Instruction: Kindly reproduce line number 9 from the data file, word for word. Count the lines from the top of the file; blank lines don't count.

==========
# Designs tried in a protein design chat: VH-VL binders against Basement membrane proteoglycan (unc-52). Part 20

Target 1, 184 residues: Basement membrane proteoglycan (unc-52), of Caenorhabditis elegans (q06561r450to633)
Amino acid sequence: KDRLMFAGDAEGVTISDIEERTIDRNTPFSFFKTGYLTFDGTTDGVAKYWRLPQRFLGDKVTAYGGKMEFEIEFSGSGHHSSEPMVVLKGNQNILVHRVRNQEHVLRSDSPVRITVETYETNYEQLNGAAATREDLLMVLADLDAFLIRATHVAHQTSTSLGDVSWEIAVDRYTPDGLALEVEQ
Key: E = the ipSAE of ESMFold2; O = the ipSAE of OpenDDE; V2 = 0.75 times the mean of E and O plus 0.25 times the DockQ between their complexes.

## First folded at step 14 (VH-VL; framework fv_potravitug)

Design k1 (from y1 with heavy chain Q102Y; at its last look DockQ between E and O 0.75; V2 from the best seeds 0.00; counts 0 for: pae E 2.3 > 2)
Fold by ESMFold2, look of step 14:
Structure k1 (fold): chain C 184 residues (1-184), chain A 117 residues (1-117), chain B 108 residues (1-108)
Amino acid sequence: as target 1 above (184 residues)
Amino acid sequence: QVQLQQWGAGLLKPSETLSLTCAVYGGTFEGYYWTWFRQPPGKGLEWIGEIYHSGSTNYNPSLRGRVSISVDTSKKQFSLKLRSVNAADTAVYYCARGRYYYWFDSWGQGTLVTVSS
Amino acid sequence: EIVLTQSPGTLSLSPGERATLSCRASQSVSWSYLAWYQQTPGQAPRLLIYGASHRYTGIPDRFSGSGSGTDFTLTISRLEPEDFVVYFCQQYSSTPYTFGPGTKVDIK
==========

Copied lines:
Amino acid sequence: as target 1 above (184 residues)